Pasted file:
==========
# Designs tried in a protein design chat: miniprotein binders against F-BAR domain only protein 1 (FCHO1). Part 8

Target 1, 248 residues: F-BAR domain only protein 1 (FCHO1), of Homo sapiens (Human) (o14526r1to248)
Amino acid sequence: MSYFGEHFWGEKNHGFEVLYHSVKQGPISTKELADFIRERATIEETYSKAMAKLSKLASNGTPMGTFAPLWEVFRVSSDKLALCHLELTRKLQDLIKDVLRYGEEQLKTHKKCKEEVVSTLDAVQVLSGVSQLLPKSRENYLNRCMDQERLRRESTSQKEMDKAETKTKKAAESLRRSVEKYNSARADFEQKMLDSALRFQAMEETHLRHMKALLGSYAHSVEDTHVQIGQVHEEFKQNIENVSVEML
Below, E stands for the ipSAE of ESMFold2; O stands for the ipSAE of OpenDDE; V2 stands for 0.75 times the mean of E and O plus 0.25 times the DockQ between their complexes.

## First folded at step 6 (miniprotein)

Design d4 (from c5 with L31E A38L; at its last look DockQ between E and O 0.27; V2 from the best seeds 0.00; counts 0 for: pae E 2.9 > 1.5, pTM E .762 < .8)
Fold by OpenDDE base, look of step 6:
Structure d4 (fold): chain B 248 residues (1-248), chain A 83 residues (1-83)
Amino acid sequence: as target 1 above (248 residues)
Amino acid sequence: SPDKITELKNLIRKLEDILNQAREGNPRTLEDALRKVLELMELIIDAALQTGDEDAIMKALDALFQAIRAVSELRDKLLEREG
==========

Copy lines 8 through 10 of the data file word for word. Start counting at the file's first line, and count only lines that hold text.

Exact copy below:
Structure d4 (fold): chain B 248 residues (1-248), chain A 83 residues (1-83)
Amino acid sequence: as target 1 above (248 residues)
Amino acid sequence: SPDKITELKNLIRKLEDILNQAREGNPRTLEDALRKVLELMELIIDAALQTGDEDAIMKALDALFQAIRAVSELRDKLLEREG